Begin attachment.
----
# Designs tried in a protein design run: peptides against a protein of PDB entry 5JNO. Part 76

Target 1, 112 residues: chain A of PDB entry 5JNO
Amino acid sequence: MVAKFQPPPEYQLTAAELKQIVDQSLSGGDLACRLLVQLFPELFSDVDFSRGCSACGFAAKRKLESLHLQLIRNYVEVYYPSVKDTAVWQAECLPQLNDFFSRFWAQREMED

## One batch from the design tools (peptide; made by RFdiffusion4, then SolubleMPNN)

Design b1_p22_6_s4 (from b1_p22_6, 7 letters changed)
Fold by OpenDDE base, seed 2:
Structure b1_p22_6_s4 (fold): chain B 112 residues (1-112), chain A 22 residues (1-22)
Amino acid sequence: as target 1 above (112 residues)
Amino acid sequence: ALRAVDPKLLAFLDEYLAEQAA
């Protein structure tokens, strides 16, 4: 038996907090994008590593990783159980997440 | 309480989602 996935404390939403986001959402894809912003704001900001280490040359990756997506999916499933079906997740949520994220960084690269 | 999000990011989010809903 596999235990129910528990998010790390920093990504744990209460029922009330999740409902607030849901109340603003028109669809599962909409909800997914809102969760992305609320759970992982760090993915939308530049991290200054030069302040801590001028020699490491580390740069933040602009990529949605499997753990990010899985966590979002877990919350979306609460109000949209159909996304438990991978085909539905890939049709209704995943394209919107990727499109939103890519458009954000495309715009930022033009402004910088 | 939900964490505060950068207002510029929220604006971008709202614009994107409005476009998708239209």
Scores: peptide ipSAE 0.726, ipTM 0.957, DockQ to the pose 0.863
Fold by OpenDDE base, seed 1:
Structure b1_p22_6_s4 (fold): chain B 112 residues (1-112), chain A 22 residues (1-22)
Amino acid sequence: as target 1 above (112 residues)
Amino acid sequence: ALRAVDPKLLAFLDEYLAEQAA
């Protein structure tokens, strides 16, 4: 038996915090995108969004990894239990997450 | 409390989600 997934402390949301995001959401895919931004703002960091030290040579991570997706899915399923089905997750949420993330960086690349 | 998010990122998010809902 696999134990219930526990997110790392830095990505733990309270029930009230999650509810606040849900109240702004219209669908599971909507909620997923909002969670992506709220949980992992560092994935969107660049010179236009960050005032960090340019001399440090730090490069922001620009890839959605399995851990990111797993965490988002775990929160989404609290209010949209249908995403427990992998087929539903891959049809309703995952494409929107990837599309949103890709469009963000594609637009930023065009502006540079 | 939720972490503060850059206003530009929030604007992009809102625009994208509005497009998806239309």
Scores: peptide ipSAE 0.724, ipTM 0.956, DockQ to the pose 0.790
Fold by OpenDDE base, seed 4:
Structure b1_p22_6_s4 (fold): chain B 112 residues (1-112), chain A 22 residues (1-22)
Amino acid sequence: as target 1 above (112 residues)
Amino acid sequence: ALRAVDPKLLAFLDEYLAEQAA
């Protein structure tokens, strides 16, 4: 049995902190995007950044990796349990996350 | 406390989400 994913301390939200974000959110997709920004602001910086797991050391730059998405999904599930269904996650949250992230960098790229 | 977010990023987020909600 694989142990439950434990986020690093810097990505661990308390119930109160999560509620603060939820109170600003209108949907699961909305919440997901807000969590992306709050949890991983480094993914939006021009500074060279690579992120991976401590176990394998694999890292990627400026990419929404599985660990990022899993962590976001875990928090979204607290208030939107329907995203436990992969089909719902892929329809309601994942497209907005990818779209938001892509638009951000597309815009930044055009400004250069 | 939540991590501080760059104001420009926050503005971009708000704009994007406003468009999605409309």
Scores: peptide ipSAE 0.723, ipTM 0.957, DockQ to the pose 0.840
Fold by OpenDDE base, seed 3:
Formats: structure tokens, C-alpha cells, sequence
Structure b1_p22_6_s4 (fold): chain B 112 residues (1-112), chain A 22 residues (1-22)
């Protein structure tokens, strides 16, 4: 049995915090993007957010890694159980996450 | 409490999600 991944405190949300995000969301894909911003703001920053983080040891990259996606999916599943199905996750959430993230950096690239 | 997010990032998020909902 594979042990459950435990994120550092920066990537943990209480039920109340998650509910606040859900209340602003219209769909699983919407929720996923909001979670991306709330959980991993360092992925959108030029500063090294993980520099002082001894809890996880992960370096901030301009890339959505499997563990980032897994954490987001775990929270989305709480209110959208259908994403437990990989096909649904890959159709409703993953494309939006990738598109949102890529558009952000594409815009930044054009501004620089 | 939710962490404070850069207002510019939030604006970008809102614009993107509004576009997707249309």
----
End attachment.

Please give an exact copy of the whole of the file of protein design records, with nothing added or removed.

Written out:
# Designs tried in a protein design run: peptides against a protein of PDB entry 5JNO. Part 76

Target 1, 112 residues: chain A of PDB entry 5JNO
Amino acid sequence: MVAKFQPPPEYQLTAAELKQIVDQSLSGGDLACRLLVQLFPELFSDVDFSRGCSACGFAAKRKLESLHLQLIRNYVEVYYPSVKDTAVWQAECLPQLNDFFSRFWAQREMED

## One batch from the design tools (peptide; made by RFdiffusion4, then SolubleMPNN)

Design b1_p22_6_s4 (from b1_p22_6, 7 letters changed)
Fold by OpenDDE base, seed 2:
Structure b1_p22_6_s4 (fold): chain B 112 residues (1-112), chain A 22 residues (1-22)
Amino acid sequence: as target 1 above (112 residues)
Amino acid sequence: ALRAVDPKLLAFLDEYLAEQAA
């Protein structure tokens, strides 16, 4: 038996907090994008590593990783159980997440 | 309480989602 996935404390939403986001959402894809912003704001900001280490040359990756997506999916499933079906997740949520994220960084690269 | 999000990011989010809903 596999235990129910528990998010790390920093990504744990209460029922009330999740409902607030849901109340603003028109669809599962909409909800997914809102969760992305609320759970992982760090993915939308530049991290200054030069302040801590001028020699490491580390740069933040602009990529949605499997753990990010899985966590979002877990919350979306609460109000949209159909996304438990991978085909539905890939049709209704995943394209919107990727499109939103890519458009954000495309715009930022033009402004910088 | 939900964490505060950068207002510029929220604006971008709202614009994107409005476009998708239209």
Scores: peptide ipSAE 0.726, ipTM 0.957, DockQ to the pose 0.863
Fold by OpenDDE base, seed 1:
Structure b1_p22_6_s4 (fold): chain B 112 residues (1-112), chain A 22 residues (1-22)
Amino acid sequence: as target 1 above (112 residues)
Amino acid sequence: ALRAVDPKLLAFLDEYLAEQAA
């Protein structure tokens, strides 16, 4: 038996915090995108969004990894239990997450 | 409390989600 997934402390949301995001959401895919931004703002960091030290040579991570997706899915399923089905997750949420993330960086690349 | 998010990122998010809902 696999134990219930526990997110790392830095990505733990309270029930009230999650509810606040849900109240702004219209669908599971909507909620997923909002969670992506709220949980992992560092994935969107660049010179236009960050005032960090340019001399440090730090490069922001620009890839959605399995851990990111797993965490988002775990929160989404609290209010949209249908995403427990992998087929539903891959049809309703995952494409929107990837599309949103890709469009963000594609637009930023065009502006540079 | 939720972490503060850059206003530009929030604007992009809102625009994208509005497009998806239309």
Scores: peptide ipSAE 0.724, ipTM 0.956, DockQ to the pose 0.790
Fold by OpenDDE base, seed 4:
Structure b1_p22_6_s4 (fold): chain B 112 residues (1-112), chain A 22 residues (1-22)
Amino acid sequence: as target 1 above (112 residues)
Amino acid sequence: ALRAVDPKLLAFLDEYLAEQAA
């Protein structure tokens, strides 16, 4: 049995902190995007950044990796349990996350 | 406390989400 994913301390939200974000959110997709920004602001910086797991050391730059998405999904599930269904996650949250992230960098790229 | 977010990023987020909600 694989142990439950434990986020690093810097990505661990308390119930109160999560509620603060939820109170600003209108949907699961909305919440997901807000969590992306709050949890991983480094993914939006021009500074060279690579992120991976401590176990394998694999890292990627400026990419929404599985660990990022899993962590976001875990928090979204607290208030939107329907995203436990992969089909719902892929329809309601994942497209907005990818779209938001892509638009951000597309815009930044055009400004250069 | 939540991590501080760059104001420009926050503005971009708000704009994007406003468009999605409309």
Scores: peptide ipSAE 0.723, ipTM 0.957, DockQ to the pose 0.840
Fold by OpenDDE base, seed 3:
Formats: structure tokens, C-alpha cells, sequence
Structure b1_p22_6_s4 (fold): chain B 112 residues (1-112), chain A 22 residues (1-22)
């Protein structure tokens, strides 16, 4: 049995915090993007957010890694159980996450 | 409490999600 991944405190949300995000969301894909911003703001920053983080040891990259996606999916599943199905996750959430993230950096690239 | 997010990032998020909902 594979042990459950435990994120550092920066990537943990209480039920109340998650509910606040859900209340602003219209769909699983919407929720996923909001979670991306709330959980991993360092992925959108030029500063090294993980520099002082001894809890996880992960370096901030301009890339959505499997563990980032897994954490987001775990929270989305709480209110959208259908994403437990990989096909649904890959159709409703993953494309939006990738598109949102890529558009952000594409815009930044054009501004620089 | 939710962490404070850069207002510019939030604006970008809102614009993107509004576009997707249309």